Traveling by open rode bike for me now involves no particular time lines and often no particular destinations. I can just cruise along and see things that I’d never noticed before. How something as noisy as a big Harley Davidson can be considered peaceful and tranquil requires tossing a leg over one and heading out on the highway.
All too soon I arrive at my destination for this evening, North Platte, Nebraska. I’d ridden 240 miles and was here to visit some dear friends from long ago in my life.
The visit was heartwarming and over too soon. I returned to the hotel and prepared for tomorrow’s adventure.
I filled up with gas and headed out. North Platte, Nebraska is pretty remote, but not nearly as remote as my next destination, Imperial, Nebraska. Its 91 miles south and a little west. I rode west on I-80 for 30 miles, then turned south. The weather was clear and sunny with very light winds. Perfect for riding.
This was true country, with not a sign of city life anywhere. The steady drone of the Harley engine told me the bike was enjoying this trip as much as I. I thanked engineering for adding a cruise control unit that worked instantly and flawlessly. There was no lag time when engaged and it seldom deviated one mile per hour, even up or down steep hills. The raw torque of this monster engine was quite capable of holding any speed you wished, under any conditions.
There were some wide, sweeping curves that make motorcyclists smile. It’s fun to lean a bike in curves and have it lift itself back up on completion, like some kind of magic. Highway curves cause beginner bikers to get apprehensive on approach to the curve. It’s normal to tense up and see the curve thinking you’re going too fast to make it. This is further complicated by a phenomenon known as “target fixation”, where you stare at a fixed object. The bike will go where you look, so if you fix your gaze on something, such as a place in the ditch, guard rail or a tree, you’ll drive right off the road into that spot. It takes experience to learn exactly where to look. Speed makes it vary, but once you figure it out, riding curves is easier. However, like learning to ride a unicycle, it’s simpler to talk about it than to do it. It seems like the ideal distance on which to focus your vision is about 2 seconds ahead of you. This is the same distance that’s considered to be safe following distance.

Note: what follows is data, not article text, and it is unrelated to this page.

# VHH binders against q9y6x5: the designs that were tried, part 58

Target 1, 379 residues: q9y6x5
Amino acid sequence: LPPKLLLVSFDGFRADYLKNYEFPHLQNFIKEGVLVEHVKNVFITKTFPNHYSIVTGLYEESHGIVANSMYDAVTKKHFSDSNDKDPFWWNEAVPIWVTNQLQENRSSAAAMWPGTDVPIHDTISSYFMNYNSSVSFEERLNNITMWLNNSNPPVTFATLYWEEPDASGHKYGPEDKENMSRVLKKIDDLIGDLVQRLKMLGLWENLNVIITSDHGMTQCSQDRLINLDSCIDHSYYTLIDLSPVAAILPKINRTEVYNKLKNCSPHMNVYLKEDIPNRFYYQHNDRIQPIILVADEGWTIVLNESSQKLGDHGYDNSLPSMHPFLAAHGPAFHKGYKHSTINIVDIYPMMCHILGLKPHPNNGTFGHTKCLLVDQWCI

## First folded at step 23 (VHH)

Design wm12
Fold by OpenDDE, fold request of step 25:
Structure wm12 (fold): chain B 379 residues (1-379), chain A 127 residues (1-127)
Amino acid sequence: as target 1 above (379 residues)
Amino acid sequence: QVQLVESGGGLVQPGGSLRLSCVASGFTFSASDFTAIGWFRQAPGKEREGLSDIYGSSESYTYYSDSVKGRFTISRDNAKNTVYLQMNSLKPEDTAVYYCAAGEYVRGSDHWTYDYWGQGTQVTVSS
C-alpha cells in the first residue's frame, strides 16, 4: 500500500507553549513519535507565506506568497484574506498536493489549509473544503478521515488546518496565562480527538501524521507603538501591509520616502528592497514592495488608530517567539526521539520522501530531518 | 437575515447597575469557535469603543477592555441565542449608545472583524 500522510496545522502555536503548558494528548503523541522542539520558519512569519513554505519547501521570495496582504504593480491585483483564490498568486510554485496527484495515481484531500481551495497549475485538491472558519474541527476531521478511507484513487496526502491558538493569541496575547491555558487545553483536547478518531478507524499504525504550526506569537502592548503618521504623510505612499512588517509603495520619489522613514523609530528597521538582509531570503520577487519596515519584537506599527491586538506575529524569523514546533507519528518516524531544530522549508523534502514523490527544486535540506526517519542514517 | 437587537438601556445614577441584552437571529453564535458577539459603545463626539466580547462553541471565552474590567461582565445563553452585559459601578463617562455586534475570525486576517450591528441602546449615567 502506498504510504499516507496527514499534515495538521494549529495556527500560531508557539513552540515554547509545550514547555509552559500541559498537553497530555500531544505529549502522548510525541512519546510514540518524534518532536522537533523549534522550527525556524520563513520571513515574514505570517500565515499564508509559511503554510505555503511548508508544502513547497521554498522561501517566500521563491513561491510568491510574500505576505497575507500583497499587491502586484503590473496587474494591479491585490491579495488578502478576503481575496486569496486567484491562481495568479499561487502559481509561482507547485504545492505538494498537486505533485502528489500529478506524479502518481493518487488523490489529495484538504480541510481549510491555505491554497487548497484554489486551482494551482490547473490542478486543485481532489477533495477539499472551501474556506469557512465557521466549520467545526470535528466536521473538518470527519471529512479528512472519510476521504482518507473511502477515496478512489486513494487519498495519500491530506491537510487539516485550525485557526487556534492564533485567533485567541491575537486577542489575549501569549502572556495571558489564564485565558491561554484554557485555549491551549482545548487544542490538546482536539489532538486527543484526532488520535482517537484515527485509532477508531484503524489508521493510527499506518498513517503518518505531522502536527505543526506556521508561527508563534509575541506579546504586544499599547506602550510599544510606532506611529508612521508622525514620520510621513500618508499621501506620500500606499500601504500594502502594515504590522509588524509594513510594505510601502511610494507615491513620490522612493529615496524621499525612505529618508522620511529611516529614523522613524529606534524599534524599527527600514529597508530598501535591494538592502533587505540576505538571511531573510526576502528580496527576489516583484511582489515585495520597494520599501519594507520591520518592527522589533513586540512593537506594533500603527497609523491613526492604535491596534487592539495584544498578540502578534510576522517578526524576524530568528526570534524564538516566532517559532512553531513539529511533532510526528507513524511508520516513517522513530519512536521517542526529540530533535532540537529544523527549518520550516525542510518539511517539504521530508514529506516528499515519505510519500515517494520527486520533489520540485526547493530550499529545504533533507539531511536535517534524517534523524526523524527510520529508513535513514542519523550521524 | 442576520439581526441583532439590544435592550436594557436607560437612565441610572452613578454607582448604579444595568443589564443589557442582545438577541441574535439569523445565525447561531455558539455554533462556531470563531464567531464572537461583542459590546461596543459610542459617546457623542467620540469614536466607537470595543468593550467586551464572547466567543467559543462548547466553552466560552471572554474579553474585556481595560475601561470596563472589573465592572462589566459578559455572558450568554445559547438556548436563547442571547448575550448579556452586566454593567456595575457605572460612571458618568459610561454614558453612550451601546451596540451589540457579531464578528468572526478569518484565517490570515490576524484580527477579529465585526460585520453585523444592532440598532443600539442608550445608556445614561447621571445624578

The next problem is road surface. You can’t always see the pavement around a curve and often it contains surprises. Cracks in the road that have been sealed by hot tar can be slicker than the pavement. If the cracks are at right angles, no problem. However, cracks that run parallel to traffic can put a bike down quickly. Those are referred to as “tar snakes”. It’s important to steer around those for obvious reasons.
An even worse situation is what I call the “Oregon Trail effect”, in which traffic has worn two ruts in the pavement and the center and far edges of the lane are raised. If you enter the curve in the center of the lane, you might find yourself just to the left of center, where it’s downhill. Tires don’t grip there. It’s important to use the positive banking of the Oregon Trail effect to your advantage. This is not often easy, as the pavement is not uniformly shaped.